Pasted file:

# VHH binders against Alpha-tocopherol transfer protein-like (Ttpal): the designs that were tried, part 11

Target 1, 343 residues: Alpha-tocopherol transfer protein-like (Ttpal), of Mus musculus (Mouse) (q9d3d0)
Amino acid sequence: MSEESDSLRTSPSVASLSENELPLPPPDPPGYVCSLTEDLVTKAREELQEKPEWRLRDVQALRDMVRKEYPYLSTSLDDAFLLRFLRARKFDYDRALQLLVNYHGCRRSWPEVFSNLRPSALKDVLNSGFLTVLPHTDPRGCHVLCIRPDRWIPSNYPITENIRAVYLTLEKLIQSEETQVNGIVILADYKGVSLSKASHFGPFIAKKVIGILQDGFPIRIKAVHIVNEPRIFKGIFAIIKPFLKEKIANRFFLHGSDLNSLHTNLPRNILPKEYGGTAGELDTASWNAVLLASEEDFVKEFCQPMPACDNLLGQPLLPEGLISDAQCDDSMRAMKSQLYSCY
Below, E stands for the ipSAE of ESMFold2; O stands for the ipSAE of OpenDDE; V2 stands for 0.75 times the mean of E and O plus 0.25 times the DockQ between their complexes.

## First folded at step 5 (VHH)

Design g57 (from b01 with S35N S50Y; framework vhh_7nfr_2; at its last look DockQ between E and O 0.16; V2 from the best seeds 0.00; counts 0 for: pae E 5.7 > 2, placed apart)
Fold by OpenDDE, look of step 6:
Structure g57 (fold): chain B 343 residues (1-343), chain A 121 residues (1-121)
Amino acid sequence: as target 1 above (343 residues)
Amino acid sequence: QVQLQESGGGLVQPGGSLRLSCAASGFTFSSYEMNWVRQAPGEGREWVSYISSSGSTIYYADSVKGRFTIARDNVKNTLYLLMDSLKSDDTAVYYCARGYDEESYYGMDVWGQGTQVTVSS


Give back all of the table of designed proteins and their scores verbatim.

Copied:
# VHH binders against Alpha-tocopherol transfer protein-like (Ttpal): the designs that were tried, part 11

Target 1, 343 residues: Alpha-tocopherol transfer protein-like (Ttpal), of Mus musculus (Mouse) (q9d3d0)
Amino acid sequence: MSEESDSLRTSPSVASLSENELPLPPPDPPGYVCSLTEDLVTKAREELQEKPEWRLRDVQALRDMVRKEYPYLSTSLDDAFLLRFLRARKFDYDRALQLLVNYHGCRRSWPEVFSNLRPSALKDVLNSGFLTVLPHTDPRGCHVLCIRPDRWIPSNYPITENIRAVYLTLEKLIQSEETQVNGIVILADYKGVSLSKASHFGPFIAKKVIGILQDGFPIRIKAVHIVNEPRIFKGIFAIIKPFLKEKIANRFFLHGSDLNSLHTNLPRNILPKEYGGTAGELDTASWNAVLLASEEDFVKEFCQPMPACDNLLGQPLLPEGLISDAQCDDSMRAMKSQLYSCY
Below, E stands for the ipSAE of ESMFold2; O stands for the ipSAE of OpenDDE; V2 stands for 0.75 times the mean of E and O plus 0.25 times the DockQ between their complexes.

## First folded at step 5 (VHH)

Design g57 (from b01 with S35N S50Y; framework vhh_7nfr_2; at its last look DockQ between E and O 0.16; V2 from the best seeds 0.00; counts 0 for: pae E 5.7 > 2, placed apart)
Fold by OpenDDE, look of step 6:
Structure g57 (fold): chain B 343 residues (1-343), chain A 121 residues (1-121)
Amino acid sequence: as target 1 above (343 residues)
Amino acid sequence: QVQLQESGGGLVQPGGSLRLSCAASGFTFSSYEMNWVRQAPGEGREWVSYISSSGSTIYYADSVKGRFTIARDNVKNTLYLLMDSLKSDDTAVYYCARGYDEESYYGMDVWGQGTQVTVSS